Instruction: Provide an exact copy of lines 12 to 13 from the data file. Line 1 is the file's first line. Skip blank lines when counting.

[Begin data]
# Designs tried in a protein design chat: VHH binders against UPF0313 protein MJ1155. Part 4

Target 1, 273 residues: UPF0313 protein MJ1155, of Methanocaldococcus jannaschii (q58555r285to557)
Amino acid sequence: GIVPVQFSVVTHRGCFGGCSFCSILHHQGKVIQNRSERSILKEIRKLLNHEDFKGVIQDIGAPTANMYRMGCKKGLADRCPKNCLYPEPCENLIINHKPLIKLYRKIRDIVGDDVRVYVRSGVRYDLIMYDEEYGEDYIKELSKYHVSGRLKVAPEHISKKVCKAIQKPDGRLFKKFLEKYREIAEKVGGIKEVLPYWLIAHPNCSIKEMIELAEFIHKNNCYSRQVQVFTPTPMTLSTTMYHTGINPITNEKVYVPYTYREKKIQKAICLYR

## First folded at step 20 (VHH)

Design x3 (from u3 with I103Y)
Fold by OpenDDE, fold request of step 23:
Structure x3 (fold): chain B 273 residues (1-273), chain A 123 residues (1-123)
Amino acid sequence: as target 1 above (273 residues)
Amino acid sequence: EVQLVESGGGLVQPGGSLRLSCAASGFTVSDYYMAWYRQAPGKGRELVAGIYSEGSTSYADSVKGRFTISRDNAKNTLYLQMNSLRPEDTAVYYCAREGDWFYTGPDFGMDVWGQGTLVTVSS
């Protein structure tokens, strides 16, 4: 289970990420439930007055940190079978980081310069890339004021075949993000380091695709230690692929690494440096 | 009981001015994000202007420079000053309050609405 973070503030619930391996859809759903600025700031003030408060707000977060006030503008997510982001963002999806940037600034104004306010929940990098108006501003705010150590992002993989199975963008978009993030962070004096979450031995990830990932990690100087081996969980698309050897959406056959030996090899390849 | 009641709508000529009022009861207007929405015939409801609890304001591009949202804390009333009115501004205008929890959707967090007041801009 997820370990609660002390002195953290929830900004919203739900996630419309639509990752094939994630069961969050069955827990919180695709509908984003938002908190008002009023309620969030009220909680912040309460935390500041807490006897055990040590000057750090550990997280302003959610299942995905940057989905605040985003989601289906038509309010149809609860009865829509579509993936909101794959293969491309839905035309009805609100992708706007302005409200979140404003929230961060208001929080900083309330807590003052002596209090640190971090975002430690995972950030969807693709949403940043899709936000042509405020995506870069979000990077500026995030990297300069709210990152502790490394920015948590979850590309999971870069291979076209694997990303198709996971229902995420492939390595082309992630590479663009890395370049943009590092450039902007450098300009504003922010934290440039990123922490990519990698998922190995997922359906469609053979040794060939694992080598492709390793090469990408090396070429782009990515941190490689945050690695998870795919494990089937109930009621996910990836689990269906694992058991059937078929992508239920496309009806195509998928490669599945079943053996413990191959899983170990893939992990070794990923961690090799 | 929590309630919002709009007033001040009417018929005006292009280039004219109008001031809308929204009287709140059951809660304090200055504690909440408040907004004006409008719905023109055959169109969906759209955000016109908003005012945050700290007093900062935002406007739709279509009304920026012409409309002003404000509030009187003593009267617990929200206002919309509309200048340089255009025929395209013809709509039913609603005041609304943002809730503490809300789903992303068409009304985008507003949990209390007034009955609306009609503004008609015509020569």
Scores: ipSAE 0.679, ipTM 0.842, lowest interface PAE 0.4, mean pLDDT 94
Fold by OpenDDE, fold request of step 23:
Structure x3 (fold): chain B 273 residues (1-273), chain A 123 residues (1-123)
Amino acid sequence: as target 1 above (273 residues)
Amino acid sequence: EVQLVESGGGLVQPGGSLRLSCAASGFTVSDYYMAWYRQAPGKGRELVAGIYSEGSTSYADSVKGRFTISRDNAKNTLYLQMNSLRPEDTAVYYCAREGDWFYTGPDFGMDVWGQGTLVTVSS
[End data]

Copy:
Fold by OpenDDE, fold request of step 23:
Structure x3 (fold): chain B 273 residues (1-273), chain A 123 residues (1-123)